Price: Lower-priced “value” shares have higher expected returns than higher-priced “growth” shares.

The notion that equities behave differently from fixed interest is widely accepted. Within equities, it has been found that differences in share returns are best explained by company size and price characteristics.

Two Fixed Interest Factors

Maturity: Longer-term instruments are riskier than shorter-term instruments.
Default: Instruments of lower credit quality are riskier than instruments of higher credit quality.

In the realm of fixed interest, two factors drive returns. Though these two factors characterise interest-sensitive investments, they do not have substantially stronger long-term expected returns. Therefore, fixed interest is best kept short in maturity and high in credit quality so risk exposure can be increased in the equity markets, where expected returns are higher.

The Benefits of Diversification

One of the best-established methods of risk management in investing is diversification. The concept is simple: holding only one share in your portfolio makes you directly susceptible to its price changes. If its price plummets, so does your entire portfolio. Hold two shares instead and, unless they both plummet, the portfolio is still afloat. The key to diversification is the age old adage, “don’t put all of your eggs in one basket.”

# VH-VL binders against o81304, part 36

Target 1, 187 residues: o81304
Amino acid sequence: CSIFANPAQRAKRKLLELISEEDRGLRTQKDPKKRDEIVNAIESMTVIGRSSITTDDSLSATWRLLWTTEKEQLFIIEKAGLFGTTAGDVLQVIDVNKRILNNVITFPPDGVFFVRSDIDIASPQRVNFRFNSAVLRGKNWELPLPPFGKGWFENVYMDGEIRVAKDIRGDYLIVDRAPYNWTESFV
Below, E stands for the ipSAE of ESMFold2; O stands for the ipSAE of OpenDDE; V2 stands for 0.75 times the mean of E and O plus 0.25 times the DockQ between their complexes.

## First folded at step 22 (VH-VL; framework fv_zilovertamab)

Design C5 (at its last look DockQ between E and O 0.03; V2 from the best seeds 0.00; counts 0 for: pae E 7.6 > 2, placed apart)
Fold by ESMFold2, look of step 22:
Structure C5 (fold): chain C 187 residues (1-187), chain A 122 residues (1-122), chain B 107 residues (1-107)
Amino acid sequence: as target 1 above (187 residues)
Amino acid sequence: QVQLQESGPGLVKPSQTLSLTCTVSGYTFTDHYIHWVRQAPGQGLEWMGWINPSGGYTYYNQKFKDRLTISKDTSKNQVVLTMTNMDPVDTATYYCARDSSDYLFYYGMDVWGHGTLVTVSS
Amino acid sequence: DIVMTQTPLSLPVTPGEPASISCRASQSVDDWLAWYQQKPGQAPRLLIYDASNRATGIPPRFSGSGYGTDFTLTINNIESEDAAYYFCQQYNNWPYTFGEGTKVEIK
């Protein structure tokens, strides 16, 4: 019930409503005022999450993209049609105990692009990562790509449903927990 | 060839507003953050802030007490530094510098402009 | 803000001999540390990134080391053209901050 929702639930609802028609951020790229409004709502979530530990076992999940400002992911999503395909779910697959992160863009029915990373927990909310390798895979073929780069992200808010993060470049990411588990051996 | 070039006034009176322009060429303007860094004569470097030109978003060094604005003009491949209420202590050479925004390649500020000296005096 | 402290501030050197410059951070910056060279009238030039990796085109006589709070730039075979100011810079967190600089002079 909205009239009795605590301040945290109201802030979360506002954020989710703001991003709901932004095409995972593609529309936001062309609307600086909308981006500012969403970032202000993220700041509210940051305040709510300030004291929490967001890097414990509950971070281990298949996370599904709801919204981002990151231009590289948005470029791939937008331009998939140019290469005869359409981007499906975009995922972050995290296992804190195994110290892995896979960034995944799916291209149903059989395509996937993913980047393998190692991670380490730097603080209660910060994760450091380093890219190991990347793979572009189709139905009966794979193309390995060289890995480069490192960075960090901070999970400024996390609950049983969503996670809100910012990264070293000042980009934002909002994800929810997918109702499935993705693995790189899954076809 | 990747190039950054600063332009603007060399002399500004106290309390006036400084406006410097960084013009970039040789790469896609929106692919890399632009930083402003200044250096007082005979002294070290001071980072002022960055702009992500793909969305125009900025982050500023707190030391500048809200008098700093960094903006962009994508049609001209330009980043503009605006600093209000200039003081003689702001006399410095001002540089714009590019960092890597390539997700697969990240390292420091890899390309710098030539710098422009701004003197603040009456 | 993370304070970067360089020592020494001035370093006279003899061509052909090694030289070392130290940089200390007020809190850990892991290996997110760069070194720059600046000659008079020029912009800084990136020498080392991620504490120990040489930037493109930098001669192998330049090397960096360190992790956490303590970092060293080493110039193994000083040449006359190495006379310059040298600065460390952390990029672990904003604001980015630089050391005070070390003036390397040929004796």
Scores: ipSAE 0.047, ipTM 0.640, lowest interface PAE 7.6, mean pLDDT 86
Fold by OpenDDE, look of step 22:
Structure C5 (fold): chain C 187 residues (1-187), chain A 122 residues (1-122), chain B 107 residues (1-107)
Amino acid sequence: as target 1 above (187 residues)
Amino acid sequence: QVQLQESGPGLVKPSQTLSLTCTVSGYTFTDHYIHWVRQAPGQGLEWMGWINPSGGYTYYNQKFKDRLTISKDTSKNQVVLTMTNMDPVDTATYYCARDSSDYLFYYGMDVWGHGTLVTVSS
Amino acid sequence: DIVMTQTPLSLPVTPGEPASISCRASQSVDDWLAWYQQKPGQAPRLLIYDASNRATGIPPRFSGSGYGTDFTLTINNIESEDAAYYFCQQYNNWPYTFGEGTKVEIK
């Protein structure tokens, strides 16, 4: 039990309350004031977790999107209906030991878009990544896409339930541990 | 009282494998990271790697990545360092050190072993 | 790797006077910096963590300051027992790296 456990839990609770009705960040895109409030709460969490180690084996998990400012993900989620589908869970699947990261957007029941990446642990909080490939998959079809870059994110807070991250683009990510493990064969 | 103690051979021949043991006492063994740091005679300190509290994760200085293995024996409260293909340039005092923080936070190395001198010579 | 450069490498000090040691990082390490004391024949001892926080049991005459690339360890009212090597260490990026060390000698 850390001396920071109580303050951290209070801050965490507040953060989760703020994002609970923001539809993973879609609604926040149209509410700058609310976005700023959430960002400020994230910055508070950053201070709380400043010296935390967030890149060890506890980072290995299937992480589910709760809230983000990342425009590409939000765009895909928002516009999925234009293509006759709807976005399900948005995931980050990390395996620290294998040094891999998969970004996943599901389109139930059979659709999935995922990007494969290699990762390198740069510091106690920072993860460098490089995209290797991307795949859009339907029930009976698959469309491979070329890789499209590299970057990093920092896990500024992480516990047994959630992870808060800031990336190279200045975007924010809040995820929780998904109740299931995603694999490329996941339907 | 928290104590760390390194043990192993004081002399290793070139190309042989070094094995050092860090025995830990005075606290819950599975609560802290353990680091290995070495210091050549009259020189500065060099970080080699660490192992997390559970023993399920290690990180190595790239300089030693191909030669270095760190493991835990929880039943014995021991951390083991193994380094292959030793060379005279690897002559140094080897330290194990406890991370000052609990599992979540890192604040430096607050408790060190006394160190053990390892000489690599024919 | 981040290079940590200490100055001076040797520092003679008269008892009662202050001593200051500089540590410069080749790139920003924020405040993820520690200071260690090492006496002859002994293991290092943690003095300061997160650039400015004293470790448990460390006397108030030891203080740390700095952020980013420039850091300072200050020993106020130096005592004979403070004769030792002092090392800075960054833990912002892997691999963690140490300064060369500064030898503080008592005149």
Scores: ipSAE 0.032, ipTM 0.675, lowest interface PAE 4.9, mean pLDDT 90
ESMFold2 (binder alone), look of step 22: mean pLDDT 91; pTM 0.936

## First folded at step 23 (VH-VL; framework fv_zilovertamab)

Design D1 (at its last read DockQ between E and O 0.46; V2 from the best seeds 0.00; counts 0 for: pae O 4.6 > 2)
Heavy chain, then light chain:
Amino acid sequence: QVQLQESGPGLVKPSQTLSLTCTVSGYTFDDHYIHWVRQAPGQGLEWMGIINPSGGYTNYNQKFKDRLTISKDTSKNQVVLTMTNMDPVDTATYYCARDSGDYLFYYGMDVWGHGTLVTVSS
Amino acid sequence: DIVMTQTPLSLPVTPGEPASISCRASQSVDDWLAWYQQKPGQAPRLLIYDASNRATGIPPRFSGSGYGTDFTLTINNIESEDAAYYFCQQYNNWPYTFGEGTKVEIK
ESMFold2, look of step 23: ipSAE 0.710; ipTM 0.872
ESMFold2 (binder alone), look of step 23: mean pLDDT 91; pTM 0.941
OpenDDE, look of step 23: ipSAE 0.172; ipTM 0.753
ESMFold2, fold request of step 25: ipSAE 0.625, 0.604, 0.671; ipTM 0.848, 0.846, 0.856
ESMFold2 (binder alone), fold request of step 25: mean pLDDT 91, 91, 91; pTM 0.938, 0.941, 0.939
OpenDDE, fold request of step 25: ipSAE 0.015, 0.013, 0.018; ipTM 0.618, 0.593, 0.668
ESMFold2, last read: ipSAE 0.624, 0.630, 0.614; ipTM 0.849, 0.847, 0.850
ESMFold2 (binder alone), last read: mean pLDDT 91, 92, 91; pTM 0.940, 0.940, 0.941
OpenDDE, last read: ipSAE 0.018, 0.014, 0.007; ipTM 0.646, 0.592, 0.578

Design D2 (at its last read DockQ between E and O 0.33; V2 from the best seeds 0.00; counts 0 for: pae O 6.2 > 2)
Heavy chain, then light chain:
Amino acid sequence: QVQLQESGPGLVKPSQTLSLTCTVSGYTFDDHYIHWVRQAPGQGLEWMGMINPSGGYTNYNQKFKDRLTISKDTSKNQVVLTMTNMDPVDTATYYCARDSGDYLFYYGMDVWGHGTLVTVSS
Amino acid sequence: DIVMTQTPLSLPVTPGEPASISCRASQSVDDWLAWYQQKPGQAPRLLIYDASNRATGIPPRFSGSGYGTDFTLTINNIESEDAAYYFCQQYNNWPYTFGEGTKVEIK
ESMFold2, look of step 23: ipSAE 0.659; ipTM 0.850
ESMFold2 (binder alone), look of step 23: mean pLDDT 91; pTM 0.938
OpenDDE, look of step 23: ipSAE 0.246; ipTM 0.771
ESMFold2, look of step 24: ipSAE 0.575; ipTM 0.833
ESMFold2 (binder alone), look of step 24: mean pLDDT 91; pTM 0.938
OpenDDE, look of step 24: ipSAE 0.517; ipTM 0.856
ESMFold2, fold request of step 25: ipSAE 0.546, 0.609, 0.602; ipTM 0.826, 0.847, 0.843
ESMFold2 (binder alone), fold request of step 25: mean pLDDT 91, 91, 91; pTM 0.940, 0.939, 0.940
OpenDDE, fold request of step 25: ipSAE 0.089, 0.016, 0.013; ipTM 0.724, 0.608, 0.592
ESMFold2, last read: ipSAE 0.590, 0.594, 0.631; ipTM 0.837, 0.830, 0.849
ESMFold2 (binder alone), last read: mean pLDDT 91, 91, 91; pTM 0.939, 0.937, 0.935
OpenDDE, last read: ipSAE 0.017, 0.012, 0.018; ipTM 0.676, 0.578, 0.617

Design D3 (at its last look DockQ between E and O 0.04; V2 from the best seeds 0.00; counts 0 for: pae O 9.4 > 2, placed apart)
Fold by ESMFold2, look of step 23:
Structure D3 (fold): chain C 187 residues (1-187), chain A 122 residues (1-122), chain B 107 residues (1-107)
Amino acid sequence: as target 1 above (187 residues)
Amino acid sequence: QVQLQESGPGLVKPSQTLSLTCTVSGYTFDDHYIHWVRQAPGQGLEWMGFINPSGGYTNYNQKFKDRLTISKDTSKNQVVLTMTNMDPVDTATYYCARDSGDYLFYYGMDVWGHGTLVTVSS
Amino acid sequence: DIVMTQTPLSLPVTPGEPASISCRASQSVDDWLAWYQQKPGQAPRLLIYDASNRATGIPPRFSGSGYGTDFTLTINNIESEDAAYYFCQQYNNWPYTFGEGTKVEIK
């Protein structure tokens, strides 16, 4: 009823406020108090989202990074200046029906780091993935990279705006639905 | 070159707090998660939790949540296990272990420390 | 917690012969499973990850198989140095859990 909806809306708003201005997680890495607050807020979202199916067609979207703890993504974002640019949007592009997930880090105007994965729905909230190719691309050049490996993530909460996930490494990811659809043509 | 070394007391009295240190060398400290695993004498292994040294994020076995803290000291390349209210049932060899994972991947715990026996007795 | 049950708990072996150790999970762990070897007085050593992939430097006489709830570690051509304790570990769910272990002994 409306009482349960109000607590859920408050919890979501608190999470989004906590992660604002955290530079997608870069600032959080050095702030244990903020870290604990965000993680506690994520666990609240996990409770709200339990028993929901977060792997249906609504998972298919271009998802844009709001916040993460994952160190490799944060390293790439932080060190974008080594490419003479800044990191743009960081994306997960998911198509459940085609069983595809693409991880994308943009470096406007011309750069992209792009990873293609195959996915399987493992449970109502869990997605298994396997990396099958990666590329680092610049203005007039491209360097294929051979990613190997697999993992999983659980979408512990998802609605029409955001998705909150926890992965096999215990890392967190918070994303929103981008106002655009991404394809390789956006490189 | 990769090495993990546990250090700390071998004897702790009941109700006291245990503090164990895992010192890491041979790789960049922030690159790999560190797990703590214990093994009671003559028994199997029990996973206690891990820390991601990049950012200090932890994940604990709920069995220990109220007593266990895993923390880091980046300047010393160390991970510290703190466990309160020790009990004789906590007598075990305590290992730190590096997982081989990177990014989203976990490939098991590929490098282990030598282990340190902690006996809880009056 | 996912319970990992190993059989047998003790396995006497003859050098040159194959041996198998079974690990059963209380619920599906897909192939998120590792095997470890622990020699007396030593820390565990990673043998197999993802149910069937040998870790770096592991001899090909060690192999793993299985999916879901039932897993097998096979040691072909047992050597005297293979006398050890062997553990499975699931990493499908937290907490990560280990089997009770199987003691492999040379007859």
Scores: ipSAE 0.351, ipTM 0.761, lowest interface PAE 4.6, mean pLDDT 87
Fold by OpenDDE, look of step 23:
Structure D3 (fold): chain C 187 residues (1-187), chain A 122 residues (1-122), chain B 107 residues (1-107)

The main point of diversification is to reduce risk rather than improve expected return. For many European investors, the MSCI Europe Index represents the first equity asset class in a diversified portfolio. Although this index is diversified in European companies, investors can benefit by adding further components. Take, for example, a portfolio that holds just European shares, a portfolio that holds international shares (ex Europe), and a portfolio that holds a third in both regions with a third in international bonds (Citigroup World Government Bond Index Hedged). The diversified portfolio has a substantially lower standard deviation – risk to you or I.

MSCI Europe Index: 18.6%